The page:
The flight itself was noting to write home about. Ryanair is the low cost carrier which revolutionised budget travel from the UK and within the EU, and is usually extremely good value for money if you can pick up good fare deals. However our ticket was a regular priced one, and we had to pay extra for checked luggage (which also meant no online check in), as well as hustle for our seats on the plane as they were on a first come first serve basis. On the whole I would say budget air travel out of Singapore is much better with Jetstar, based on this one experience.

The flight today would be FR813 in a Boeing 737-800, flight time one hour.

As you can see it looks very cheap.


EI-DLW, a Boeing 737-800.


Ryanair livery.


After dropping our bags at the hostel, we went to Trinity College to see the Book of Kells, n illuminated manuscript in Latin, containing the four Gospels of the New Testament together with various prefatory texts and tables. It is regarded as Ireland’s finest national treasure. Trinity College, like Melbourne University, is a city campus and right at the top of Grafton Street, one of the main shopping areas in Dublin. It is a pretty decent campus, although we did not explore around much. Pretty disappointed when we reached the Book of Kells exhibit because they were only displaying a fine art replica until later in the year. Nonetheless there were many display boards explaining the origins and meanings behind the art work and text in the B0ok of Kells.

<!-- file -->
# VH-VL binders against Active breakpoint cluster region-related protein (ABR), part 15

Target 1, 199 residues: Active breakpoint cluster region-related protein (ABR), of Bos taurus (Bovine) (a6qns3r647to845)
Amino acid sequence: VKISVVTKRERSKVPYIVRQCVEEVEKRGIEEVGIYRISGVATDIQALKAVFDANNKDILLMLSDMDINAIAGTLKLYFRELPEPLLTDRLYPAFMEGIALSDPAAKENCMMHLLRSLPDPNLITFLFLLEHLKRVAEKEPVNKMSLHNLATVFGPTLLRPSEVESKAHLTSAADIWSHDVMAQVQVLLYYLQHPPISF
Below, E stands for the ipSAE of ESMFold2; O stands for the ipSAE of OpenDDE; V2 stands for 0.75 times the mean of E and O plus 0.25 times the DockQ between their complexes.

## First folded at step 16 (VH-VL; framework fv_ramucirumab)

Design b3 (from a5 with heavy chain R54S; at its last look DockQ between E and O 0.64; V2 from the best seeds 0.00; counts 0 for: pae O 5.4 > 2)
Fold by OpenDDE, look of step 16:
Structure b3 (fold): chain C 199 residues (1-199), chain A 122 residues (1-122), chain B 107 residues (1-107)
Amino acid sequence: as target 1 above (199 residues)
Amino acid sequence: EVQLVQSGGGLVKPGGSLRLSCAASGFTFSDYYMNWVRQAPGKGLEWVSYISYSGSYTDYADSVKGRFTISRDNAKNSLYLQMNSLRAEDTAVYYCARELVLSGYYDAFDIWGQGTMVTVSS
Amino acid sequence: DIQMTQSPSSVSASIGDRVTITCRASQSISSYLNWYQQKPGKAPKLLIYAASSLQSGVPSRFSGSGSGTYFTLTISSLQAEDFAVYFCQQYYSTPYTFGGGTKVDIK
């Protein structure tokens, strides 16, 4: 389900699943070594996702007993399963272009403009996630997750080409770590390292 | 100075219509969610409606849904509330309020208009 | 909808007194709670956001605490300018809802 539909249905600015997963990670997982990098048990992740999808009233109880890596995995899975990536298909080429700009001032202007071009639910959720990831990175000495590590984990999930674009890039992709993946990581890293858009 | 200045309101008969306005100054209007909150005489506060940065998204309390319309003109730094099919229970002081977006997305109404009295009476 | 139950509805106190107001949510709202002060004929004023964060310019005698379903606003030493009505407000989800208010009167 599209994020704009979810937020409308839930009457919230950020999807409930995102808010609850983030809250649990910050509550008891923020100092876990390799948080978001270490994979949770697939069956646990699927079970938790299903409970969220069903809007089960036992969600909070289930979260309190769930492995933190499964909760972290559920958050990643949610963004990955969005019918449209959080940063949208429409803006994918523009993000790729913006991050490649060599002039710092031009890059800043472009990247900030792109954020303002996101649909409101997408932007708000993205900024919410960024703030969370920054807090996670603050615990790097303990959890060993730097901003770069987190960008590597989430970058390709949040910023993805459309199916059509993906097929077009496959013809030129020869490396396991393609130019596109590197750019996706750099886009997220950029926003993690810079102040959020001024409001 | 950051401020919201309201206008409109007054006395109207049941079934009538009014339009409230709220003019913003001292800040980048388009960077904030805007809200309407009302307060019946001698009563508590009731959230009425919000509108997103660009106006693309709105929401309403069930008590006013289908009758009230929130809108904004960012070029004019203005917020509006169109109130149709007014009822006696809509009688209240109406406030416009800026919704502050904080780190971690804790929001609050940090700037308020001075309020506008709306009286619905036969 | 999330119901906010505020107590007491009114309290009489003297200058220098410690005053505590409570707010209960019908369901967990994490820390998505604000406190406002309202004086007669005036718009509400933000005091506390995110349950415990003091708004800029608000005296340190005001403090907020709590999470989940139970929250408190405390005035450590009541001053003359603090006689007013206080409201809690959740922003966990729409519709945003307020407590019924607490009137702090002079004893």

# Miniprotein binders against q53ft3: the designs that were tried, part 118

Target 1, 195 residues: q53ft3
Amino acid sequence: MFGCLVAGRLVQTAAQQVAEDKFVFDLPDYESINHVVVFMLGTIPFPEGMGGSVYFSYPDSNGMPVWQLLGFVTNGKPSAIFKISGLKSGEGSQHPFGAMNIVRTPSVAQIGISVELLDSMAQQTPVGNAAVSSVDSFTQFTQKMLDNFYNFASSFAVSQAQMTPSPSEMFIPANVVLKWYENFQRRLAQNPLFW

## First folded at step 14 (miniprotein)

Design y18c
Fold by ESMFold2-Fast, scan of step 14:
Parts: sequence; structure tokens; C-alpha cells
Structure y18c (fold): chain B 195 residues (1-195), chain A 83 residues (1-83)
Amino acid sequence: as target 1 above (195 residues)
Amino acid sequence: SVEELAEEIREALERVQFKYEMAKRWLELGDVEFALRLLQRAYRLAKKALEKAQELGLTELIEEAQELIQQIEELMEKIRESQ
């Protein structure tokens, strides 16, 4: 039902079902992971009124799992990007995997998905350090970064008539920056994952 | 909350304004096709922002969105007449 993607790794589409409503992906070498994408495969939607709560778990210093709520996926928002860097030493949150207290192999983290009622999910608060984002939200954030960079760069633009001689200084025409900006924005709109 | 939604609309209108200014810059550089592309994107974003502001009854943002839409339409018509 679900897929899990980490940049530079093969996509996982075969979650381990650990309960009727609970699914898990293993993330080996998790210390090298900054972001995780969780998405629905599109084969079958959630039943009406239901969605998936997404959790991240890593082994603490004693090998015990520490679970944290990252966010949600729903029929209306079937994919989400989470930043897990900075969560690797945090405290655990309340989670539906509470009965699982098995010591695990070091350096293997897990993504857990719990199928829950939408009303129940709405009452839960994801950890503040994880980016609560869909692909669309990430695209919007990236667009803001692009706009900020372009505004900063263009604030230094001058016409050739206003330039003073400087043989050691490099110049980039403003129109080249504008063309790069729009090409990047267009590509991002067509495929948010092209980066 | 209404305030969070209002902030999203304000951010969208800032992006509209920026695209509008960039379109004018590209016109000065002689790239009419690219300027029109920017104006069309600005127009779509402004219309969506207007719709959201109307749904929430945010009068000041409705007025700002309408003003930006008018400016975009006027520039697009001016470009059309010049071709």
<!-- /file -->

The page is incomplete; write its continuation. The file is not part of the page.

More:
Trinity College. 

Trinity College

Outside the Book of Kells exhibit.

Outside the exhibit

Only a fine art replacement, and no photography!


After this and some overpriced lunch (everything is so expensive in Dublin), we decided to head over to Christ Church Cathedral, a cathedral which has been around on that piece of land since the 11th century (although not the same building). Read the wikipedia page for a very detailed write up of the cathedral.

Front of the cathedral.

Cathedral front


Inside the sanctuary.


After the chapel, it was too late to go to the Dublinia exhibition (see tomorrow’s post), so we decided to end the afternoon off at the Guinness Storehouse, the largest and first place Guinness stout was brewed. One of the most interesting things about the location is that Arthur Guinness actually signed a 9,000 year lease on St. James Gate Brewery for then £45 a year. The tour comprised of the history of Guinness as well as the production process for stout, and ended with a free pint of Guinness Drought!

Guinness @ St. James Gate Brewery.

Guinness sign

The man himself, Arthur Guinness.

Arthur Guinness

DIY pour your own pint.

DIY Guinness

Went back to check into the hostel (Camden Place Hostel) afterward, and had a quick dinner. This hostel is extremely new and great value for what you pay (a slightly longer walk from the city centre, but not a big deal). Much better than the previous two hostels we stayed at in London and Edinburgh.

Link to full gallery of today’s pictures available here.